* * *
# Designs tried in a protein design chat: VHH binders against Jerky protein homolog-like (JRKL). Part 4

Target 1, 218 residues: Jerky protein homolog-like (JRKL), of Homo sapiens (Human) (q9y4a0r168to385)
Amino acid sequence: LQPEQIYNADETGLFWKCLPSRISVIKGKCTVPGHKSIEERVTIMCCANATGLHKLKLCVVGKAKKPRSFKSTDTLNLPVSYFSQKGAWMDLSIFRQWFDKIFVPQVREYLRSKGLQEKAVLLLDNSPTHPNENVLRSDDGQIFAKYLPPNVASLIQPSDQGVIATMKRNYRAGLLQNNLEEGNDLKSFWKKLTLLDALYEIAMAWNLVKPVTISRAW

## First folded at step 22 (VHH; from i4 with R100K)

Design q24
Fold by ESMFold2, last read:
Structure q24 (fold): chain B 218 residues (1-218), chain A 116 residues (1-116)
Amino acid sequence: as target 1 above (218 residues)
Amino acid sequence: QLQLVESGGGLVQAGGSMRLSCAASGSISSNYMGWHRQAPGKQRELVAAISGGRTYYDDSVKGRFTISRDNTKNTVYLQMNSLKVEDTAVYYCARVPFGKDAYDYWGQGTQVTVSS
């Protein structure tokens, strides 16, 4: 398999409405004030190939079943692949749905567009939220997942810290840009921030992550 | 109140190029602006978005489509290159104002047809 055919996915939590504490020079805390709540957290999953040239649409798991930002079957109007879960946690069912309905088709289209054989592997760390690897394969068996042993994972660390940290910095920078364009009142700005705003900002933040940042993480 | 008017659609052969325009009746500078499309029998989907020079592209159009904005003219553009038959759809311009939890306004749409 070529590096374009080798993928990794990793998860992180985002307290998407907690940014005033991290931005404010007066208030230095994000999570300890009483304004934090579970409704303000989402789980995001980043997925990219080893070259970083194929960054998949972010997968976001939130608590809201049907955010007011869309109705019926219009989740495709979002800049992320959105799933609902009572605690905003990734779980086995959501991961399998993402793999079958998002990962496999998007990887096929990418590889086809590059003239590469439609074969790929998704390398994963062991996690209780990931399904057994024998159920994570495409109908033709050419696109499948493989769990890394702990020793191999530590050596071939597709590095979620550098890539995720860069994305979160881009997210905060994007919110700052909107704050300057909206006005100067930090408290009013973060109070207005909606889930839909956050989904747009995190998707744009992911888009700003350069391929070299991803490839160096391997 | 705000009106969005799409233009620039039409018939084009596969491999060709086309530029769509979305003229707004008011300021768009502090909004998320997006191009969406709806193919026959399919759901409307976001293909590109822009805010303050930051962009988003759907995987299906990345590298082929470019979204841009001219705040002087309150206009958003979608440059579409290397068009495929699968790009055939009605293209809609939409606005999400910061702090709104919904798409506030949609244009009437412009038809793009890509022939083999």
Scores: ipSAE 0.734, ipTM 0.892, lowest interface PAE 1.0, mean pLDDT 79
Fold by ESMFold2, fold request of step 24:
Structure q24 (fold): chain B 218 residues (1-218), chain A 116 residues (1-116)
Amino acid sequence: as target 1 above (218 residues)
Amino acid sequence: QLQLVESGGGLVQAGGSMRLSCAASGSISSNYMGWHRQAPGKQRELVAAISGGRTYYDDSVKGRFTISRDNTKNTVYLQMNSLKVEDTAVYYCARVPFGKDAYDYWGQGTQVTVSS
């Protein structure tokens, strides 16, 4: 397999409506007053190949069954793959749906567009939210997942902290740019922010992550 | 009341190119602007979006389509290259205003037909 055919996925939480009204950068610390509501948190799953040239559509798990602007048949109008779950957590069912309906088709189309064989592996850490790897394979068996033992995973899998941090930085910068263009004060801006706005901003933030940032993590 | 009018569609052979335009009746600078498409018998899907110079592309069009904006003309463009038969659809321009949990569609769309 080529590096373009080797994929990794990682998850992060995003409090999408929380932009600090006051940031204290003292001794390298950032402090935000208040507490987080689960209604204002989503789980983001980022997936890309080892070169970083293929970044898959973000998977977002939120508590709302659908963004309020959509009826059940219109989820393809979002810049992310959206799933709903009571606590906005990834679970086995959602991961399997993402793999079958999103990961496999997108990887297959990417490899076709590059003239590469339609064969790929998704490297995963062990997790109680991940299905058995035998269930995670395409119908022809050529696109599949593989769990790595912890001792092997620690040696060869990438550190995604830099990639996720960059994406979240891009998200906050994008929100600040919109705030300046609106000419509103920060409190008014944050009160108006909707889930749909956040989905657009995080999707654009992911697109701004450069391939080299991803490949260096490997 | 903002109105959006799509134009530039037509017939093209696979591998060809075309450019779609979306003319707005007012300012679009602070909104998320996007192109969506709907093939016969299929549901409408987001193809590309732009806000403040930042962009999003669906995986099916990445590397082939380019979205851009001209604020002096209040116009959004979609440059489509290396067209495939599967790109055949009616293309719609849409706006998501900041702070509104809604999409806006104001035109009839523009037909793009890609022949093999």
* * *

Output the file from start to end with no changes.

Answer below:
# Designs tried in a protein design chat: VHH binders against Jerky protein homolog-like (JRKL). Part 4

Target 1, 218 residues: Jerky protein homolog-like (JRKL), of Homo sapiens (Human) (q9y4a0r168to385)
Amino acid sequence: LQPEQIYNADETGLFWKCLPSRISVIKGKCTVPGHKSIEERVTIMCCANATGLHKLKLCVVGKAKKPRSFKSTDTLNLPVSYFSQKGAWMDLSIFRQWFDKIFVPQVREYLRSKGLQEKAVLLLDNSPTHPNENVLRSDDGQIFAKYLPPNVASLIQPSDQGVIATMKRNYRAGLLQNNLEEGNDLKSFWKKLTLLDALYEIAMAWNLVKPVTISRAW

## First folded at step 22 (VHH; from i4 with R100K)

Design q24
Fold by ESMFold2, last read:
Structure q24 (fold): chain B 218 residues (1-218), chain A 116 residues (1-116)
Amino acid sequence: as target 1 above (218 residues)
Amino acid sequence: QLQLVESGGGLVQAGGSMRLSCAASGSISSNYMGWHRQAPGKQRELVAAISGGRTYYDDSVKGRFTISRDNTKNTVYLQMNSLKVEDTAVYYCARVPFGKDAYDYWGQGTQVTVSS
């Protein structure tokens, strides 16, 4: 398999409405004030190939079943692949749905567009939220997942810290840009921030992550 | 109140190029602006978005489509290159104002047809 055919996915939590504490020079805390709540957290999953040239649409798991930002079957109007879960946690069912309905088709289209054989592997760390690897394969068996042993994972660390940290910095920078364009009142700005705003900002933040940042993480 | 008017659609052969325009009746500078499309029998989907020079592209159009904005003219553009038959759809311009939890306004749409 070529590096374009080798993928990794990793998860992180985002307290998407907690940014005033991290931005404010007066208030230095994000999570300890009483304004934090579970409704303000989402789980995001980043997925990219080893070259970083194929960054998949972010997968976001939130608590809201049907955010007011869309109705019926219009989740495709979002800049992320959105799933609902009572605690905003990734779980086995959501991961399998993402793999079958998002990962496999998007990887096929990418590889086809590059003239590469439609074969790929998704390398994963062991996690209780990931399904057994024998159920994570495409109908033709050419696109499948493989769990890394702990020793191999530590050596071939597709590095979620550098890539995720860069994305979160881009997210905060994007919110700052909107704050300057909206006005100067930090408290009013973060109070207005909606889930839909956050989904747009995190998707744009992911888009700003350069391929070299991803490839160096391997 | 705000009106969005799409233009620039039409018939084009596969491999060709086309530029769509979305003229707004008011300021768009502090909004998320997006191009969406709806193919026959399919759901409307976001293909590109822009805010303050930051962009988003759907995987299906990345590298082929470019979204841009001219705040002087309150206009958003979608440059579409290397068009495929699968790009055939009605293209809609939409606005999400910061702090709104919904798409506030949609244009009437412009038809793009890509022939083999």
Scores: ipSAE 0.734, ipTM 0.892, lowest interface PAE 1.0, mean pLDDT 79
Fold by ESMFold2, fold request of step 24:
Structure q24 (fold): chain B 218 residues (1-218), chain A 116 residues (1-116)
Amino acid sequence: as target 1 above (218 residues)
Amino acid sequence: QLQLVESGGGLVQAGGSMRLSCAASGSISSNYMGWHRQAPGKQRELVAAISGGRTYYDDSVKGRFTISRDNTKNTVYLQMNSLKVEDTAVYYCARVPFGKDAYDYWGQGTQVTVSS
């Protein structure tokens, strides 16, 4: 397999409506007053190949069954793959749906567009939210997942902290740019922010992550 | 009341190119602007979006389509290259205003037909 055919996925939480009204950068610390509501948190799953040239559509798990602007048949109008779950957590069912309906088709189309064989592996850490790897394979068996033992995973899998941090930085910068263009004060801006706005901003933030940032993590 | 009018569609052979335009009746600078498409018998899907110079592309069009904006003309463009038969659809321009949990569609769309 080529590096373009080797994929990794990682998850992060995003409090999408929380932009600090006051940031204290003292001794390298950032402090935000208040507490987080689960209604204002989503789980983001980022997936890309080892070169970083293929970044898959973000998977977002939120508590709302659908963004309020959509009826059940219109989820393809979002810049992310959206799933709903009571606590906005990834679970086995959602991961399997993402793999079958999103990961496999997108990887297959990417490899076709590059003239590469339609064969790929998704490297995963062990997790109680991940299905058995035998269930995670395409119908022809050529696109599949593989769990790595912890001792092997620690040696060869990438550190995604830099990639996720960059994406979240891009998200906050994008929100600040919109705030300046609106000419509103920060409190008014944050009160108006909707889930749909956040989905657009995080999707654009992911697109701004450069391939080299991803490949260096490997 | 903002109105959006799509134009530039037509017939093209696979591998060809075309450019779609979306003319707005007012300012679009602070909104998320996007192109969506709907093939016969299929549901409408987001193809590309732009806000403040930042962009999003669906995986099916990445590397082939380019979205851009001209604020002096209040116009959004979609440059489509290396067209495939599967790109055949009616293309719609849409706006998501900041702070509104809604999409806006104001035109009839523009037909793009890609022949093999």